This is "Through the Stack," a weekly list of links relating to topics relevant to Lead developers (actual or aspiring) working with an internet-related product.
Many lead developers, tech lead, and staff engineers have their hands in many projects and influence many layers in their organizations. This publication aims to share thoughts and content that are relevant to such profiles.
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This week ...
We start with a small edito, then we will jump into a mix of links for leaders and engineers.
In July, a contract finished. I decided to take some time off to take care of my partner's move to France and some personal projects. This newsletter got paused. After a first month off I started feeling a bit more energy to read, listen and do a few things.
So, in this end of September, it's with a few different ideas that this newsletter restarts.
It will migrate over the next months to a new domain (pier22.eu). This will match a stronger focus on some activities to develop the company. You can find more information about this move in this post. The content will stay similar though.
This week we have a mix of older posts (pre-break) and more recent ones. First, two posts about developer productivity. The first one is actually a thread on Twitter.
And that led me to another article on the SPACE framework: https://queue.acm.org/detail.cfm?id=3454124.
In the same level of content, we can go onto "Reporting to the board as an engineering leader" by Dalia Havens. This topic is key as we start to grow in our careers and get more responsibilities. This post offers great insights on how to conduct this reporting exercise.
Two opinion pieces have caught my eye this week. One is "Your CTO should actually be technical" by Aditya Agarwal. This might be obvious to most but the article is quite interesting to read. There are some interesting insights in it for tech and non-tech people. The other one is about the AWS skills gap in our industry. Certainly not a surprise either to senior engineers and tech leads out there. But this article gives some numbers on the situation.
For us, it means more people should pick up at least some basic knowledge of AWS, GCP and other IaaS platforms. If you don't have any I encourage you to take half a day this week to read an introduction to either of the big three at least to get a basic idea of their services. If you have but most of your team do not have basic knowledge then encourage them to go through the first tutorial of your platform of choice. At least.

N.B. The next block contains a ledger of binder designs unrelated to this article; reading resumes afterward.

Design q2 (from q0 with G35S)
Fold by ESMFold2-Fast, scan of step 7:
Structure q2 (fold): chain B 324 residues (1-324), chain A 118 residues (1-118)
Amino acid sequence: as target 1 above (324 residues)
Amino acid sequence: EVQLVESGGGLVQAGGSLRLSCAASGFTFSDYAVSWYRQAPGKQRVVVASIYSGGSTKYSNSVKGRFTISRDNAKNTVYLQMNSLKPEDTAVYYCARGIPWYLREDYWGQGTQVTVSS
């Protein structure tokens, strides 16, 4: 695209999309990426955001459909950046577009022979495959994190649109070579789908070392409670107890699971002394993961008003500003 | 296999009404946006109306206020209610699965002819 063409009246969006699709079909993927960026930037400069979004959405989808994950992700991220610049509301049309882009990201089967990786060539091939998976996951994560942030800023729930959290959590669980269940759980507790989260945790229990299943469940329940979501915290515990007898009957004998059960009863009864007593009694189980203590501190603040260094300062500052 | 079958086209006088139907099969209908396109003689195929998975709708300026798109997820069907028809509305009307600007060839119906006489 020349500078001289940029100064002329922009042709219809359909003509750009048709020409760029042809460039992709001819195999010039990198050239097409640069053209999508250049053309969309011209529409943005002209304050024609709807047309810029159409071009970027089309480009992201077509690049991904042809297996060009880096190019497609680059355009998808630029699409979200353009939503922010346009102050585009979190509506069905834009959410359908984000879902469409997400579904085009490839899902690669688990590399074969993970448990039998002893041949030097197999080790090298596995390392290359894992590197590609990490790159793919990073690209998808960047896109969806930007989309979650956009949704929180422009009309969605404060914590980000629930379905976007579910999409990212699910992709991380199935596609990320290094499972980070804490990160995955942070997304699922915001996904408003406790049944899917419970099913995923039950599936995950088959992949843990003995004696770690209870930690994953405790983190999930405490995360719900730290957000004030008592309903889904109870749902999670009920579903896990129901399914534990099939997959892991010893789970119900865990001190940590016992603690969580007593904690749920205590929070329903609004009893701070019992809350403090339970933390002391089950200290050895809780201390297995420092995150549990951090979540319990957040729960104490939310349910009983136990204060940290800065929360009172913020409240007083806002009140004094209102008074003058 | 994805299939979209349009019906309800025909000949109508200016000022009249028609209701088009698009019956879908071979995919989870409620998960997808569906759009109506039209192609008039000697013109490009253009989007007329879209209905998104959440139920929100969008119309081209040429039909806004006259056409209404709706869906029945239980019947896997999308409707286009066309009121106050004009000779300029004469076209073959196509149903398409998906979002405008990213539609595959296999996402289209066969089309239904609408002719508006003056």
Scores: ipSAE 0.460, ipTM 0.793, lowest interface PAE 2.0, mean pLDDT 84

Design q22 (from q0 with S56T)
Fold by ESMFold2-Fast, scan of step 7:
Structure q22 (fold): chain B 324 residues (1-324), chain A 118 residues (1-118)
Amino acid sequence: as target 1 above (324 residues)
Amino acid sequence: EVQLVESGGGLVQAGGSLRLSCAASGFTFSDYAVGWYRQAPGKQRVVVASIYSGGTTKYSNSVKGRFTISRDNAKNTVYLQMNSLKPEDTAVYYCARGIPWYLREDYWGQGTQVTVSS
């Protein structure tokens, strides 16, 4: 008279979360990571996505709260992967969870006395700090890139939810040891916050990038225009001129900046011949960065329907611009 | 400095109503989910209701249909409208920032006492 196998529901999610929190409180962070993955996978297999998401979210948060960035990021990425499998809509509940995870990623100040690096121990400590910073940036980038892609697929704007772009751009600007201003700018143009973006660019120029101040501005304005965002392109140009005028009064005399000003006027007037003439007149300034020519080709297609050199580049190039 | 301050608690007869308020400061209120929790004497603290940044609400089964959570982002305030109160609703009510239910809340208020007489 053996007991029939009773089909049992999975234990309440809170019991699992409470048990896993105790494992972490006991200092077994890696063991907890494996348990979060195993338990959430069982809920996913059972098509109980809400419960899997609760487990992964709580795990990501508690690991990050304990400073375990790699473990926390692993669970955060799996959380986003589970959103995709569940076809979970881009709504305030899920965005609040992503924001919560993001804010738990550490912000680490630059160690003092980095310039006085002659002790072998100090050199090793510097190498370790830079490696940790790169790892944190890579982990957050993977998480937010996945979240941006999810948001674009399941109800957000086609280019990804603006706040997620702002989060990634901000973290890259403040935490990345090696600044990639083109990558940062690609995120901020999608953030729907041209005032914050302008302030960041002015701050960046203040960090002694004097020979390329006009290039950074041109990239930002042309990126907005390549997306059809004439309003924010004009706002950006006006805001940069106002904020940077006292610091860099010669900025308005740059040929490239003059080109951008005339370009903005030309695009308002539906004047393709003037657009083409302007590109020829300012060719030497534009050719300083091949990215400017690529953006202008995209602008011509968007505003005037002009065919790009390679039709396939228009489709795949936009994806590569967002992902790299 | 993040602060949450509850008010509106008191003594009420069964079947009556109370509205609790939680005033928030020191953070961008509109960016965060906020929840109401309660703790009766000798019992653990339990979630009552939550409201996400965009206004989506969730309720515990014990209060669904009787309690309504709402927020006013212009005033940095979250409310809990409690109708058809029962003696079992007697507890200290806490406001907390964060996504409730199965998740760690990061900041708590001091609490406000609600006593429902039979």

In the Ruby zone
As usual, I can't help but include some Ruby content.
Let's start with a great post from Domenico Angiletta: "Save money, optimize your test factories". Once a Ruby project reaches a certain size tests tend to slow down due to a mix of reasons. This article gives a good overview of how to solve some of those issues.
Quoted by Domenico Angiletta and a good read still after many years: Evil Martians' "TestProf: a good doctor for slow Ruby tests".
For those of us who keep an eye on Kafka one of the good libraries to use it with Ruby has been updated with a 2.0 release: Karafka framework 2.0 announcement.
Another thing in the same area hit my radar. A little Epub from Redis Labs about streams in Redis and Kafka. As with any comparison done and published by the makers of one of the compared solutions I'd be careful with the claims but still, a good read nonetheless.
To stick to Ruby and its security side two posts on Snyk's blog, written by Liran Tal, will make for a good read on one of those fresh mornings:
- A definitive guide to Ruby gems dependency management
- Ruby gem installations can expose you to lock file injection attacks
Both are good reads, especially if you have never looked at how to make a gem or how bundler works.
No podcasts to reference this week but as usual Remote Ruby, Tech Lead Journal, and others have published interesting episodes over the summer.
This time I want to share a bit about the books I have read (or listened to) this summer.
I have gone through two books by Tim Ferris: Tribe of Mentors and Tools of Titans (both links are Amazon affiliate links). While I have mixed opinions on the content I cannot argue with how much food for thought is included in both of those books. I'd recommend both to most people between the age of 16 and 60.
Who are we, by the way?
This content is written and published by Pier22, a consulting company based in France. We do Ruby software engineering and DevOps in the Cloud (AWS, GCP, and others). We also train and support teams in their journeys to grow code, infrastructure, and practices (production engineering, incident management, retrospectives, ...).
Check our landing page on how to book a call during our office hours, a multiday assessment of your current engineering culture and strategy, or discuss your custom needs.